I get nostalgic when I smell familiar scents from years gone by.
This time of year, one of life’s simplest pleasures for me is to put the top down on the car and drive through the neighborhood just as the sun is sinking beneath the horizon, red-rimming the sky, and turning the tree-line black. The aromas of supper frying behind an open kitchen window, or the pungent twang of yard clippings in a smoking heap in the corner of a lot are especially sweet.
My family lived in a fairly wooded neighborhood when I was in high school.
In the Fall, I would practice with the marching band until 5-ish, and then make my way home through the tree-lined streets. When the evening air was crisp, the different odors would shift as I walked block by block, past darkening yards and glowing porch lights.
Sometimes the smells from the past can be triggered by other senses…like a piece of music. I happened to pop a CD of The Moody Blues’ “Days of Future Passed” into the car …and I was instantly transported back to my Freshman year of high school.
My crowd hung out in The Band Hall. That was our social center. We weren’t necessarily nerdy—we just enjoyed being together and becoming really good on our instruments.
Band Halls have a unique smell…at least the one at Spring Woods High School did in the fall of 1970. Valve oil and cork grease were the predominant scents…and teenaged perfume. There was a bit of a dusty tinge, but things moved too fast for the dust to settle much. The flash of lacquered brass instruments, the gentle clicks of woodwind keys tapping in their pads, and the wooden ring of an errant drum stick spinning to the floor are part of a collage of memories.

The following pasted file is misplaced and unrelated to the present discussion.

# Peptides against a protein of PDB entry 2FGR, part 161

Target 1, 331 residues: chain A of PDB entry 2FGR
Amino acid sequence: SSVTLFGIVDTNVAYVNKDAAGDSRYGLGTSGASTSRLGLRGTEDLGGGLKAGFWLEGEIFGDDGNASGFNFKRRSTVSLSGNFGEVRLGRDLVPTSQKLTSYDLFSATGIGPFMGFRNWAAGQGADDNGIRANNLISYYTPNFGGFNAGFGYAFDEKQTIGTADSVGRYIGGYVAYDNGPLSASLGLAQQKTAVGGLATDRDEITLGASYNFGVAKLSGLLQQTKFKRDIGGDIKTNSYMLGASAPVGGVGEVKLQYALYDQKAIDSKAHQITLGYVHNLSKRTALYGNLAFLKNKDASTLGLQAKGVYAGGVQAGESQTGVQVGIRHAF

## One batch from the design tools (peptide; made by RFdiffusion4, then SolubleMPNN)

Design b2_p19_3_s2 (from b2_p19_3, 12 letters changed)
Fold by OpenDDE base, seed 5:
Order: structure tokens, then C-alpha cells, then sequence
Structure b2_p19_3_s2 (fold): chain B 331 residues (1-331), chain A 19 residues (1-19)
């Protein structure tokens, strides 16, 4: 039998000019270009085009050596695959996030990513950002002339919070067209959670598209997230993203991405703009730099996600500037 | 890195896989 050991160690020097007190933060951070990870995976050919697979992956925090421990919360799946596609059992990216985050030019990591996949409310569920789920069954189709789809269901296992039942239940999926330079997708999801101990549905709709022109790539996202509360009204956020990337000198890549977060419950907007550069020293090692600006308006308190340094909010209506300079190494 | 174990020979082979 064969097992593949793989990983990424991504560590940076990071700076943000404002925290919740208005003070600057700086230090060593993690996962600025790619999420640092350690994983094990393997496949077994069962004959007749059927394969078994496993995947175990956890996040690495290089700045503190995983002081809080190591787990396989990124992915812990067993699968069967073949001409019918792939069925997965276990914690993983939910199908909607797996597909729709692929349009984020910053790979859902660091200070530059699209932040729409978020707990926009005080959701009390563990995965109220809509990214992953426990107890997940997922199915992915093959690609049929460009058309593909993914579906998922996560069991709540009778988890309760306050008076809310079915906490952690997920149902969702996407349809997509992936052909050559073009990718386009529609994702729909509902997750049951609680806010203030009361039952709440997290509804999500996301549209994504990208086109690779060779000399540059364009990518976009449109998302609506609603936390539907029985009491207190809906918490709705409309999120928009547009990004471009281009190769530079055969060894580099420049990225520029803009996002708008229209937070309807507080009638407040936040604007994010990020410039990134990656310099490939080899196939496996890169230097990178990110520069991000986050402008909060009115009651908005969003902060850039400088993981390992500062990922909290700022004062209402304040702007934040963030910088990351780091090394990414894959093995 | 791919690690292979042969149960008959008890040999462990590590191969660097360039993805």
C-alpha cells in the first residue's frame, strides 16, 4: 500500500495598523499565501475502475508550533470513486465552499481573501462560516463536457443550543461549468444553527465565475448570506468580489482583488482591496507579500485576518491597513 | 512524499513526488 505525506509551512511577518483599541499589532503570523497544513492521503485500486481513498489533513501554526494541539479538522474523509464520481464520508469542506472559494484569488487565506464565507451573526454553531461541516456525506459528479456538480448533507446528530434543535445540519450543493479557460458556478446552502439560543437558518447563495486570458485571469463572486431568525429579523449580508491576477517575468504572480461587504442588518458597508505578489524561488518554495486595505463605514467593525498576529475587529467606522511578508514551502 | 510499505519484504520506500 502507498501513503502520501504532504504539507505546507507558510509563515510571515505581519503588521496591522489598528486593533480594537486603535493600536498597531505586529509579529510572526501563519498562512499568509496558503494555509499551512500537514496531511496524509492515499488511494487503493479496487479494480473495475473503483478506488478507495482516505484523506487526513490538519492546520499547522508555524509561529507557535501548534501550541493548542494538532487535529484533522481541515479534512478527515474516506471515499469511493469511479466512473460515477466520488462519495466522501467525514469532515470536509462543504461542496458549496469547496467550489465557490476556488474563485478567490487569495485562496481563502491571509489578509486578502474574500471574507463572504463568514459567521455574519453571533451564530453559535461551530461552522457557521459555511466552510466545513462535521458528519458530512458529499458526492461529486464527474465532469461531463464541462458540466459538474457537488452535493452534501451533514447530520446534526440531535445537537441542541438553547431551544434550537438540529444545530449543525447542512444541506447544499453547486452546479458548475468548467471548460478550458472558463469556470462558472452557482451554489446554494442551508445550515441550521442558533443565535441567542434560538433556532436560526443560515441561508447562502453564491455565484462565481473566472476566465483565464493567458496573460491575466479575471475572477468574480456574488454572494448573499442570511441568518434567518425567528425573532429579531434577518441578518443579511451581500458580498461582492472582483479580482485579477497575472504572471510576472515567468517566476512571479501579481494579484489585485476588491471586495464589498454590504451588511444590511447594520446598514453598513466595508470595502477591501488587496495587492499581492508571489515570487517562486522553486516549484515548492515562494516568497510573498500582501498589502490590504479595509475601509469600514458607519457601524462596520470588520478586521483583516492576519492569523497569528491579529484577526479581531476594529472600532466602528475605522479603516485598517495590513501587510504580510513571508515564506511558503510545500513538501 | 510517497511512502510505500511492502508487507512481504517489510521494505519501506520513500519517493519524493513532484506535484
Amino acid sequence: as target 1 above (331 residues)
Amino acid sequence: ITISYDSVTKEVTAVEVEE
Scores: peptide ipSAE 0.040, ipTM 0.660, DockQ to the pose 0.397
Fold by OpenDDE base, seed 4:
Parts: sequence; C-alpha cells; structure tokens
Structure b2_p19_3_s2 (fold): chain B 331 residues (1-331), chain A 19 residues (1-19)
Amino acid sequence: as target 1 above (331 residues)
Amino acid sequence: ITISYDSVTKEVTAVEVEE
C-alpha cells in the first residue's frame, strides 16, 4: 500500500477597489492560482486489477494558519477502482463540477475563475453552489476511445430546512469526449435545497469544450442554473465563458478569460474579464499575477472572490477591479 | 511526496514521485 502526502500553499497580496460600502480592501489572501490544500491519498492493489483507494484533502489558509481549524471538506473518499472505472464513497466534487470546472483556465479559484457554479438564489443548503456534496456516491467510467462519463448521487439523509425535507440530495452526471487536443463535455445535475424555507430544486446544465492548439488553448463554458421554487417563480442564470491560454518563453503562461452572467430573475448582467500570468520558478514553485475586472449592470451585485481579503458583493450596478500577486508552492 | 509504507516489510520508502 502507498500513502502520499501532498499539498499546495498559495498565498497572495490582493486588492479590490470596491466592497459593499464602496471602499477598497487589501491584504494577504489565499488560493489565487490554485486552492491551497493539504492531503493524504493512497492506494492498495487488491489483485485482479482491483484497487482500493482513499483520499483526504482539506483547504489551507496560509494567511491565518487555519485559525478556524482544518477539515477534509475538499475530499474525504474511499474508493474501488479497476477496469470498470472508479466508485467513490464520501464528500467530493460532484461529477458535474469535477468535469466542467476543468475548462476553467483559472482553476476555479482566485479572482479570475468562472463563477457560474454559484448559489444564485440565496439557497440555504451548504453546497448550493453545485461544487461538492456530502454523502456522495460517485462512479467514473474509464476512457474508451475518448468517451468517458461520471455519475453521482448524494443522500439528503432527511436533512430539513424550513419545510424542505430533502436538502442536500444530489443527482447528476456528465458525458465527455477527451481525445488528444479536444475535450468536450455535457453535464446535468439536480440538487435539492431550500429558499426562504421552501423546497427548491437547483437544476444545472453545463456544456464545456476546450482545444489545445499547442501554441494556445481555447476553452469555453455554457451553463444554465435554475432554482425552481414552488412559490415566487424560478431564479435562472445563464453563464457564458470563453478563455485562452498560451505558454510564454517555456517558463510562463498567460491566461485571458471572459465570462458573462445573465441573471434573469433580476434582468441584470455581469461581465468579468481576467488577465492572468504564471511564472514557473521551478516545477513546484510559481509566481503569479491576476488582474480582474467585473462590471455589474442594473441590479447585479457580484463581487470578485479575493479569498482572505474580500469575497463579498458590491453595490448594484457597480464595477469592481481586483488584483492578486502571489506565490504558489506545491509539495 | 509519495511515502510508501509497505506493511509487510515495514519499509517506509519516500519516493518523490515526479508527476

You walk into any high school band room today, and you’ll pick up the same impressions…except maybe for the flash of a polished Sousaphone missing—they’re mostly white fiberglass these days. John Phillip would be spinning in his grave.
So I was tooling along in the car with the top down, playing The Moody Blues, and got a major rush of nostalgia from the music, and a strong whiff of someone cooking dinner on a grill in one block, and someone else burning leaves a quarter-mile down the road, and it was sensory nirvana.
That I was having this experience in a new Lexus SC 430 was perhaps incidental. Nothing like lowering the top at the push of a button. You can draw crowd putting the top up or down on the SC 430. Lexus really knows how to turn out a fine automobile, and this one is no exception with a 4.3-litre V-8 that will propel you to 60-mph in under 6-seconds.
Yes, I tested it.
I didn’t have access to a car like this when I was in High School. Probably just as well; I made enough of an impression on the local constabulary in my 4-speed manual ’69 Datsun pickup. Okay, so maybe I was a little nerdy.
But savoring the performance of the new SC 430 is a lot like those sights and smells that are rekindled as the days grow shorter and the evenings cooler.
They stay with you.